September 27, 2018
Story by Kirsten Goruk
It’s an event that shines the international spotlight on Edmonton, and each year Alberta Health Services (AHS) employees work behind the scenes to make the ITU World Triathlon Edmonton a safe and healthy success.
The triathlon uses Hawrelak Park Lake, a small body of water that’s not included in the AHS seasonal water testing program. However, AHS Environmental Public Health (EPH) staff work closely with organizers each year to make sure the water is chlorinated and tested prior to the event.
This year, EPH piloted a new testing program that used an Enterococcus qPCR method rather than the standard fecal bacteria method. As Cheryl Galbraith, a coordinator with rural environments in EPH Edmonton Zone explains, there are a few advantages.
“You can get results within four to five hours, whereas our past method takes between 24-48 hours. It’s a huge difference in turnaround time and it’s actually more accurate for health risks,” says Galbraith.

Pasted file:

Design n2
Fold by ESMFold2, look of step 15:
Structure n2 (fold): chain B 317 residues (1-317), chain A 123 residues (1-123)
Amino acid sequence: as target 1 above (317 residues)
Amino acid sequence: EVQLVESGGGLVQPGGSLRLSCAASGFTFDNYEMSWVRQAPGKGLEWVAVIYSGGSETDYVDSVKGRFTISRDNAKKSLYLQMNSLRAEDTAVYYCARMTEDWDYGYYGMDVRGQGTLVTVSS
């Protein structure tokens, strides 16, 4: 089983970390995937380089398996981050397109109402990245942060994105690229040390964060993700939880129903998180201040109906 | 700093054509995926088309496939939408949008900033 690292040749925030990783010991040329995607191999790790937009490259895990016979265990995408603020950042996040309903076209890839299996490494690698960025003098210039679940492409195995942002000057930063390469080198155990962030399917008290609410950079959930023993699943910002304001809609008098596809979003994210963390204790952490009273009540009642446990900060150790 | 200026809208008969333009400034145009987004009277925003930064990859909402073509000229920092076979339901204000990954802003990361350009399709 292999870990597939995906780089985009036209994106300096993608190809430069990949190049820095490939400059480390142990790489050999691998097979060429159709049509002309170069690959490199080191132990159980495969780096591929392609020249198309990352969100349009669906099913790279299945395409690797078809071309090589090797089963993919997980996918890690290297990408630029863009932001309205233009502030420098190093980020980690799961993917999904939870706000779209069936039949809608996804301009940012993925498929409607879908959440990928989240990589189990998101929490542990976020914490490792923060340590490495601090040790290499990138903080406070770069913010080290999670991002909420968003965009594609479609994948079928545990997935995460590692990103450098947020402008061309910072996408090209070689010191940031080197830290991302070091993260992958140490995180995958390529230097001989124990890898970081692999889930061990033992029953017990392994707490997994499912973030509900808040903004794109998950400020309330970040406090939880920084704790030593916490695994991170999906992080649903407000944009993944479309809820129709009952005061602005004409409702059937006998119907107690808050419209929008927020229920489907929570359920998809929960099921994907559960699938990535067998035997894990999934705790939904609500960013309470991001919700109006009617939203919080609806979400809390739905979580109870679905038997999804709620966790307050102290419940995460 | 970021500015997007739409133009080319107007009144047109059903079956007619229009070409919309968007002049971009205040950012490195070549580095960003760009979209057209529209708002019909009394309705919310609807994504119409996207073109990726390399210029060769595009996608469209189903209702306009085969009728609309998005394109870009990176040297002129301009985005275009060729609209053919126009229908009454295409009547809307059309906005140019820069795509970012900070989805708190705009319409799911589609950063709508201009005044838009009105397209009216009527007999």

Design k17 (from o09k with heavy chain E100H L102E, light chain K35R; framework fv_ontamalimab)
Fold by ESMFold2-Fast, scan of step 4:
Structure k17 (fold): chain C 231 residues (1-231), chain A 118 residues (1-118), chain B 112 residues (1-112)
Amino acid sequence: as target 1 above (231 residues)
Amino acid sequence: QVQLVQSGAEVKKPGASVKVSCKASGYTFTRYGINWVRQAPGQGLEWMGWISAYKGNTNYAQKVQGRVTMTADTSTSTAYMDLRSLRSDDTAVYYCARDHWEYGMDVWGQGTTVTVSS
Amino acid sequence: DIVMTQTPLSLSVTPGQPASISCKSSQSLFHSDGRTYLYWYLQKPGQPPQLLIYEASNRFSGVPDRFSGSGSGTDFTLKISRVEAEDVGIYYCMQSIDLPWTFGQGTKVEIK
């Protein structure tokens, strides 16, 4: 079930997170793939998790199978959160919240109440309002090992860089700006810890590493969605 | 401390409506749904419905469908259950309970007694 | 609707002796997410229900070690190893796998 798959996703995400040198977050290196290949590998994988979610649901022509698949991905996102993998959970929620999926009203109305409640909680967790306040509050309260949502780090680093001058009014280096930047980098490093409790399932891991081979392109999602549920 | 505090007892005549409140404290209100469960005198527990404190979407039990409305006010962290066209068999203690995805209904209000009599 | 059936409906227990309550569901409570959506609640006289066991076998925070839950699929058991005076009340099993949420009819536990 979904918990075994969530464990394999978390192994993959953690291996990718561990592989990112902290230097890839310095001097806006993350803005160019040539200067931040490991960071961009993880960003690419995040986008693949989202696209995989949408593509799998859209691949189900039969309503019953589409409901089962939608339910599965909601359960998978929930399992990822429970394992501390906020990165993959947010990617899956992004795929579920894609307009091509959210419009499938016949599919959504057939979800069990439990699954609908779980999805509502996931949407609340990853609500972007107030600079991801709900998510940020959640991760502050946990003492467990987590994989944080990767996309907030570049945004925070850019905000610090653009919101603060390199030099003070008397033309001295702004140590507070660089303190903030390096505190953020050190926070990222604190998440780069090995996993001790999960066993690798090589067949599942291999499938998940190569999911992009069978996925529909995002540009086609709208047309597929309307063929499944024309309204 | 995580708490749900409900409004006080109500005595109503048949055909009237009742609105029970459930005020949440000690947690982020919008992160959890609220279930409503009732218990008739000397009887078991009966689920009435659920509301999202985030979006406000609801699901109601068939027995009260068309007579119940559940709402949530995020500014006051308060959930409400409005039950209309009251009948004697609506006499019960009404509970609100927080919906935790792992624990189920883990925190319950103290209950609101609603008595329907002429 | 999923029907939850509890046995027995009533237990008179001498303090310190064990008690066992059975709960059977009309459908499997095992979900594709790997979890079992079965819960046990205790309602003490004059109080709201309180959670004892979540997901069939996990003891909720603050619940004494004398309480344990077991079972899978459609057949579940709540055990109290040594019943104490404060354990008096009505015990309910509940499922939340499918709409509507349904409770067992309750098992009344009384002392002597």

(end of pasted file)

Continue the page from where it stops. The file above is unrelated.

Using this method means there’s much less stress and worry about waiting for results in the days and hours leading up to the triathlon.
“AHS worked hand-in-hand with us and the staff are wonderful. Everyone just wants to make sure that the quality is where it should be,” says Dr. Patrick Fredette, ITU Medical Delegate.
“The quality of the testing and the involvement of health officials in Alberta when it comes to water quality is exceptional. What Alberta does to ensure good water quality on a world standard, it’s excellent.”
Dr. Fredette spoke with some athletes following this year’s July event and they shared positive feedback about the water quality. The ITU is also planning a more extensive review of the method based on a formal questionnaire shared among some participants.
And according to Dr. Chris Sikora, Medical Officer of Health for the Edmonton Zone, there’s already talk of using the same approach next year.
“Supporting this event is a team effort, bringing together EPH staff, our public health residents and Dr. Graham Tipples and his team at Provincial Lab for Public Health to work with the ITU,” he says.
“We look forward to seeing how we can use this method again next year and exploring other opportunities as well.”